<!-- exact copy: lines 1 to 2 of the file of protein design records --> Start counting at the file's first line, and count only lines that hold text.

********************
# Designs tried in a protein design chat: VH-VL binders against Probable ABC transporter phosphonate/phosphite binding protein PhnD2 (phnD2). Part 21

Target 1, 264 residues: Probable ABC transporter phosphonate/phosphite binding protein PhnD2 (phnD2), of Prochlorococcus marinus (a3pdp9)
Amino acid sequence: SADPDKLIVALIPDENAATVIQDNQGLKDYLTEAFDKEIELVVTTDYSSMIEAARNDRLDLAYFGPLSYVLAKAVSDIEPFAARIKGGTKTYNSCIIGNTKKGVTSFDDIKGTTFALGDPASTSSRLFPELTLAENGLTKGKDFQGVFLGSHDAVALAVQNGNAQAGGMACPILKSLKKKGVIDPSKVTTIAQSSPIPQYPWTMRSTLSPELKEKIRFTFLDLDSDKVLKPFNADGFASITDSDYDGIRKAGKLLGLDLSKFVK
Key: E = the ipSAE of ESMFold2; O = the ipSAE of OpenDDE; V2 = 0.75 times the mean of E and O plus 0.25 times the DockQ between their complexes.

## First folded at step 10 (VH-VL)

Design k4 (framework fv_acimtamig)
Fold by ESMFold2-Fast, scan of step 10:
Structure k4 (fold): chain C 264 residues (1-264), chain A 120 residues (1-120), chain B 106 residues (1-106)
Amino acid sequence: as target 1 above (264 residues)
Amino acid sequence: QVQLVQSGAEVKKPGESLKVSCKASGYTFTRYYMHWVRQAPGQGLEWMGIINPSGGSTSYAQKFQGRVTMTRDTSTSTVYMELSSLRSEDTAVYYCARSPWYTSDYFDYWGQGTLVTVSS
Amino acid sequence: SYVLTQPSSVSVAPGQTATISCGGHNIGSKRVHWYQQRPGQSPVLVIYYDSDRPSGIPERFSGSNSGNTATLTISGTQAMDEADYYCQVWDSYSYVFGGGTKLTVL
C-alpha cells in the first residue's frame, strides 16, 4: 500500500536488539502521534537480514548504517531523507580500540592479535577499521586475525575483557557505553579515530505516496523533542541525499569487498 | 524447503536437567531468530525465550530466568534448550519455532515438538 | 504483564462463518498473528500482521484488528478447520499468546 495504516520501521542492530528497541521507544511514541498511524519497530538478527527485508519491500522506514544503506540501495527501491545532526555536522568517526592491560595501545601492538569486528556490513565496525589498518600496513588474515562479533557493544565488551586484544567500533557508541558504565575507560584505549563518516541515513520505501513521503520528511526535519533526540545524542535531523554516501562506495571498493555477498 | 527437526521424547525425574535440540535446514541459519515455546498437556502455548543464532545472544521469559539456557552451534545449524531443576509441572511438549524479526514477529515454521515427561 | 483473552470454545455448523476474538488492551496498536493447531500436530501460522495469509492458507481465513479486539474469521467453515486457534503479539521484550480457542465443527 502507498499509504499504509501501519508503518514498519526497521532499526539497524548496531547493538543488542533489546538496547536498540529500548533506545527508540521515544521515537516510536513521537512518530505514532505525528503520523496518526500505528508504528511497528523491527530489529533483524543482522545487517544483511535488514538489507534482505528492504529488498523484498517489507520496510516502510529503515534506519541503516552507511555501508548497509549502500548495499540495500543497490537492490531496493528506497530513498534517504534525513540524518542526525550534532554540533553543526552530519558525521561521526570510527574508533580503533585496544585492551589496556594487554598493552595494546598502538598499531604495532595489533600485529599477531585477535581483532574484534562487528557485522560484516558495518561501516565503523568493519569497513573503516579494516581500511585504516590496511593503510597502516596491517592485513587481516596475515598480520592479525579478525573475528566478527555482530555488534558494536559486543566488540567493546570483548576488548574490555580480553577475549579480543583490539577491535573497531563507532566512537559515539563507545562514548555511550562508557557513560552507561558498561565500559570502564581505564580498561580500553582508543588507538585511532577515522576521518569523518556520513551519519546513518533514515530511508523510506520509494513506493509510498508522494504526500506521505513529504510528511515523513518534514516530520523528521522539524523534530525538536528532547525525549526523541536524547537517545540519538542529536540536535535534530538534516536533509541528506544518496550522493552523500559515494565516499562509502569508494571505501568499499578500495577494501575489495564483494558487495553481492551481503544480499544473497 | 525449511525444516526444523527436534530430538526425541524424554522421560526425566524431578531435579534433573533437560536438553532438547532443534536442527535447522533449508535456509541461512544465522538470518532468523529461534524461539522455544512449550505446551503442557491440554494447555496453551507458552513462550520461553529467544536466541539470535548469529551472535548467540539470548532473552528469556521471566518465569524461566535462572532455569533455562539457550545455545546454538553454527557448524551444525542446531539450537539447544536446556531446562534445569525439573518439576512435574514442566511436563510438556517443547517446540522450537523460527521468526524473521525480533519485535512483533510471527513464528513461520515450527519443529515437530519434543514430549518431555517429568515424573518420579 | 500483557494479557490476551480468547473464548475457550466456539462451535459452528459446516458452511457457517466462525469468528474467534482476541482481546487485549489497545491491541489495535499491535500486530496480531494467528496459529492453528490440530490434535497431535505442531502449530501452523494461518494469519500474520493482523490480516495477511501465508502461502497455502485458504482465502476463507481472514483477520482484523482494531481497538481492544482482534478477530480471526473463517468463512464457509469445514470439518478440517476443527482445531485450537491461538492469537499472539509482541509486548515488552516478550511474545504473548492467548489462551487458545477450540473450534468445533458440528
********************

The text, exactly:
# Designs tried in a protein design chat: VH-VL binders against Probable ABC transporter phosphonate/phosphite binding protein PhnD2 (phnD2). Part 21

Target 1, 264 residues: Probable ABC transporter phosphonate/phosphite binding protein PhnD2 (phnD2), of Prochlorococcus marinus (a3pdp9)